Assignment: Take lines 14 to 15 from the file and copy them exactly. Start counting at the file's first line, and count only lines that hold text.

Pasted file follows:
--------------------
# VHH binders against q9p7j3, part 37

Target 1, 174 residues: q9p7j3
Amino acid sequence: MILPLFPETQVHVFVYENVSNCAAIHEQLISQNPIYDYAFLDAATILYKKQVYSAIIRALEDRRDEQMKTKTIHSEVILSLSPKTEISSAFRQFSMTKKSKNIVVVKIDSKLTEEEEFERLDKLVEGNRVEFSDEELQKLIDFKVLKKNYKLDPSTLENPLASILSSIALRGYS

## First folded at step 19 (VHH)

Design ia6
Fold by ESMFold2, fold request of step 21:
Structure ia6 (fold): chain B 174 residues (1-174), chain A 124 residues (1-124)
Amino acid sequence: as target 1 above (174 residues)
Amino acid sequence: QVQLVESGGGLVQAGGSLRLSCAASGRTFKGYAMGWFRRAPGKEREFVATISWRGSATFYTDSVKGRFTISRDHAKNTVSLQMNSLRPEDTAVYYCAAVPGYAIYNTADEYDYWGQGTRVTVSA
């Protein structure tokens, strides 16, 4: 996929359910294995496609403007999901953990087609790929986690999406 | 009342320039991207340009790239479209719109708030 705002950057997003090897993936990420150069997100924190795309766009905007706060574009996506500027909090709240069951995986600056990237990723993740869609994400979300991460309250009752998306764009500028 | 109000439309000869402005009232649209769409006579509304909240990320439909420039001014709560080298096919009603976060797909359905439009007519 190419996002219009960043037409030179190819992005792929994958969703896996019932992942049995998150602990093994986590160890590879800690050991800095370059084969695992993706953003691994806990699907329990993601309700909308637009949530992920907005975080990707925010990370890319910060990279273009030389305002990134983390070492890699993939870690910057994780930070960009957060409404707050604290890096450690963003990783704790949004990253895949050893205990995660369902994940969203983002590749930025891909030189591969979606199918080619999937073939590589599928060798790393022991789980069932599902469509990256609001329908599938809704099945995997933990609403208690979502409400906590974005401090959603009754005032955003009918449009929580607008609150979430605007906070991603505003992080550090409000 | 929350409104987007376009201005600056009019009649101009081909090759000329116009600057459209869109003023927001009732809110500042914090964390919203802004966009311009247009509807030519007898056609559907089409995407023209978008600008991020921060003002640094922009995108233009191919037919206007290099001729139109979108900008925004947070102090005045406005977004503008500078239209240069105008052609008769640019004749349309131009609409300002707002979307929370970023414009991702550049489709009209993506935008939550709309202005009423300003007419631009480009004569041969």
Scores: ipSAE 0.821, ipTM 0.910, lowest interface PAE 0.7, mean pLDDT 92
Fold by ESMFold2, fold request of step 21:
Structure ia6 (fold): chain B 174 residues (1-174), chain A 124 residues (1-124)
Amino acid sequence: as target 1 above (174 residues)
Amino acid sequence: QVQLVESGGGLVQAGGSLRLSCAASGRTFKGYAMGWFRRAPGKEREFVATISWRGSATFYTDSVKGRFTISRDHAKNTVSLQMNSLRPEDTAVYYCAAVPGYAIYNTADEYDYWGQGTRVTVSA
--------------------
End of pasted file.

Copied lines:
Amino acid sequence: as target 1 above (174 residues)
Amino acid sequence: QVQLVESGGGLVQAGGSLRLSCAASGRTFKGYAMGWFRRAPGKEREFVATISWRGSATFYTDSVKGRFTISRDHAKNTVSLQMNSLRPEDTAVYYCAAVPGYAIYNTADEYDYWGQGTRVTVSA